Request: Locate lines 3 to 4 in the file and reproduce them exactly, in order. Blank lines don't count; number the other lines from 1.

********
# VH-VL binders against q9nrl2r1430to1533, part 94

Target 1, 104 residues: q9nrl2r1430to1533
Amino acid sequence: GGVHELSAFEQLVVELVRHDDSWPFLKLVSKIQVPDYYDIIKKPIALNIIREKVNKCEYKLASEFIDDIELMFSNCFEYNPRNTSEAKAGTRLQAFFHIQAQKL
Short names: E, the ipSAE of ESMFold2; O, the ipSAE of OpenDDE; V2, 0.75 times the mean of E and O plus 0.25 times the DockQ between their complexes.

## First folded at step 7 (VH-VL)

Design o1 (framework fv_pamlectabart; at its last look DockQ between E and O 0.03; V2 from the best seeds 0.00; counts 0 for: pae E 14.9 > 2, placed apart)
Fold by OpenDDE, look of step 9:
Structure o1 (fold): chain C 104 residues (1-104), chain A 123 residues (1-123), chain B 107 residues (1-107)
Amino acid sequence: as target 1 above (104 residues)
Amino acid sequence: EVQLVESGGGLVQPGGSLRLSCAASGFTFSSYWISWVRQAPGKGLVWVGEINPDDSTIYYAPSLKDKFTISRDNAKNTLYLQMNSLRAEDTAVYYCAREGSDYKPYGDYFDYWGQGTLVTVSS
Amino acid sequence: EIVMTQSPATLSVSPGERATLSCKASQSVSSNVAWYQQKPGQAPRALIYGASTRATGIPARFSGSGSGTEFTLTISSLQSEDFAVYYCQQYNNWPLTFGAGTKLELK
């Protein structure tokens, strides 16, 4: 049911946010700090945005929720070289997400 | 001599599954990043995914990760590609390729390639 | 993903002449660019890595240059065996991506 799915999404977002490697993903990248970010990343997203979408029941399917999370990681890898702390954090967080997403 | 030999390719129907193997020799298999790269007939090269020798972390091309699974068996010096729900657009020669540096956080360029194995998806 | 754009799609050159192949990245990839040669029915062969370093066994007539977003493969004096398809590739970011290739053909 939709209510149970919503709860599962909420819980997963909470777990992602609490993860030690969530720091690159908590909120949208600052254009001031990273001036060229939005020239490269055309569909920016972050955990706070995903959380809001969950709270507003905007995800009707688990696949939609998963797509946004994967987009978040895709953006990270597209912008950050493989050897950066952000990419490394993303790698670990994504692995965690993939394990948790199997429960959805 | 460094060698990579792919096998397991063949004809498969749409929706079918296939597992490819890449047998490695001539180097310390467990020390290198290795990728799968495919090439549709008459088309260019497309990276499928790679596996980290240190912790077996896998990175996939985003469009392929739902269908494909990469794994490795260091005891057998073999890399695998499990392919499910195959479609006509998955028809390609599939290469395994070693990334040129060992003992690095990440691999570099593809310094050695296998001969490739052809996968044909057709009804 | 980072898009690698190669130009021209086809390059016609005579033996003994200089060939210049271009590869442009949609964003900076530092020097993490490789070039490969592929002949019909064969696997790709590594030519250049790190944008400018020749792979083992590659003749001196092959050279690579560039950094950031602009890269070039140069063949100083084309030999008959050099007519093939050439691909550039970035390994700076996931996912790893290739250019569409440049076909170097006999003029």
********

Amino acid sequence: GGVHELSAFEQLVVELVRHDDSWPFLKLVSKIQVPDYYDIIKKPIALNIIREKVNKCEYKLASEFIDDIELMFSNCFEYNPRNTSEAKAGTRLQAFFHIQAQKL
Short names: E, the ipSAE of ESMFold2; O, the ipSAE of OpenDDE; V2, 0.75 times the mean of E and O plus 0.25 times the DockQ between their complexes.